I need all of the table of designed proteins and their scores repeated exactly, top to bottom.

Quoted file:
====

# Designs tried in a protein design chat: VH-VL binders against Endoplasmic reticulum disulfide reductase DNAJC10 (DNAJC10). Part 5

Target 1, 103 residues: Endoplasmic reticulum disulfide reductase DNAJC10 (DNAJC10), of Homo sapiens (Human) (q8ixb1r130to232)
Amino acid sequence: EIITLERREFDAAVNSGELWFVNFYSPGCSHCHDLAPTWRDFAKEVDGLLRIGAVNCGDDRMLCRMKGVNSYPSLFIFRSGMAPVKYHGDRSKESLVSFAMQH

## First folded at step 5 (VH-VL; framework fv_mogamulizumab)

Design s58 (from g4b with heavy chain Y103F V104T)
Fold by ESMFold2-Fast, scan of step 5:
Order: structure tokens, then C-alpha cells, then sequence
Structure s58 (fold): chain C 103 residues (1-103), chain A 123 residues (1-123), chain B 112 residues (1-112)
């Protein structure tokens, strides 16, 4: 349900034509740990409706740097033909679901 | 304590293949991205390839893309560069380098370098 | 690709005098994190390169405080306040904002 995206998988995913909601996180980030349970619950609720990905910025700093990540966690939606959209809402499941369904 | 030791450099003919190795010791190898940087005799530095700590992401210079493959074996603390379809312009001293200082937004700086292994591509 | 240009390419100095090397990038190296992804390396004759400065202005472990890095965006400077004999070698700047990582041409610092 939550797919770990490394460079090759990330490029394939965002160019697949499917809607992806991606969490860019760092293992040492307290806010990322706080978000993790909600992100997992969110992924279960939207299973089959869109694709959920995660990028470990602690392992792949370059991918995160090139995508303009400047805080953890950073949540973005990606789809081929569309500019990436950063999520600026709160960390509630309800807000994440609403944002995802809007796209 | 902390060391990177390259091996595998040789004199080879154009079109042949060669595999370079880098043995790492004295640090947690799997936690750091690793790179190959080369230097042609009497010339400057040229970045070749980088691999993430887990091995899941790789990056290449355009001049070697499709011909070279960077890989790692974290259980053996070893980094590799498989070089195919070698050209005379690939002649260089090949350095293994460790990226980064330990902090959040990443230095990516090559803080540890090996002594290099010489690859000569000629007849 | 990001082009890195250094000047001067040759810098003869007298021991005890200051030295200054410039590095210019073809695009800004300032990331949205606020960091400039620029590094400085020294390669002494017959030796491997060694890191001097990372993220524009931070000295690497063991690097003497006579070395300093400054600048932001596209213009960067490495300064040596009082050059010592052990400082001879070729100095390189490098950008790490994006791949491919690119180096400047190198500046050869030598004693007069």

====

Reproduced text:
# Designs tried in a protein design chat: VH-VL binders against Endoplasmic reticulum disulfide reductase DNAJC10 (DNAJC10). Part 5

Target 1, 103 residues: Endoplasmic reticulum disulfide reductase DNAJC10 (DNAJC10), of Homo sapiens (Human) (q8ixb1r130to232)
Amino acid sequence: EIITLERREFDAAVNSGELWFVNFYSPGCSHCHDLAPTWRDFAKEVDGLLRIGAVNCGDDRMLCRMKGVNSYPSLFIFRSGMAPVKYHGDRSKESLVSFAMQH

## First folded at step 5 (VH-VL; framework fv_mogamulizumab)

Design s58 (from g4b with heavy chain Y103F V104T)
Fold by ESMFold2-Fast, scan of step 5:
Order: structure tokens, then C-alpha cells, then sequence
Structure s58 (fold): chain C 103 residues (1-103), chain A 123 residues (1-123), chain B 112 residues (1-112)
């Protein structure tokens, strides 16, 4: 349900034509740990409706740097033909679901 | 304590293949991205390839893309560069380098370098 | 690709005098994190390169405080306040904002 995206998988995913909601996180980030349970619950609720990905910025700093990540966690939606959209809402499941369904 | 030791450099003919190795010791190898940087005799530095700590992401210079493959074996603390379809312009001293200082937004700086292994591509 | 240009390419100095090397990038190296992804390396004759400065202005472990890095965006400077004999070698700047990582041409610092 939550797919770990490394460079090759990330490029394939965002160019697949499917809607992806991606969490860019760092293992040492307290806010990322706080978000993790909600992100997992969110992924279960939207299973089959869109694709959920995660990028470990602690392992792949370059991918995160090139995508303009400047805080953890950073949540973005990606789809081929569309500019990436950063999520600026709160960390509630309800807000994440609403944002995802809007796209 | 902390060391990177390259091996595998040789004199080879154009079109042949060669595999370079880098043995790492004295640090947690799997936690750091690793790179190959080369230097042609009497010339400057040229970045070749980088691999993430887990091995899941790789990056290449355009001049070697499709011909070279960077890989790692974290259980053996070893980094590799498989070089195919070698050209005379690939002649260089090949350095293994460790990226980064330990902090959040990443230095990516090559803080540890090996002594290099010489690859000569000629007849 | 990001082009890195250094000047001067040759810098003869007298021991005890200051030295200054410039590095210019073809695009800004300032990331949205606020960091400039620029590094400085020294390669002494017959030796491997060694890191001097990372993220524009931070000295690497063991690097003497006579070395300093400054600048932001596209213009960067490495300064040596009082050059010592052990400082001879070729100095390189490098950008790490994006791949491919690119180096400047190198500046050869030598004693007069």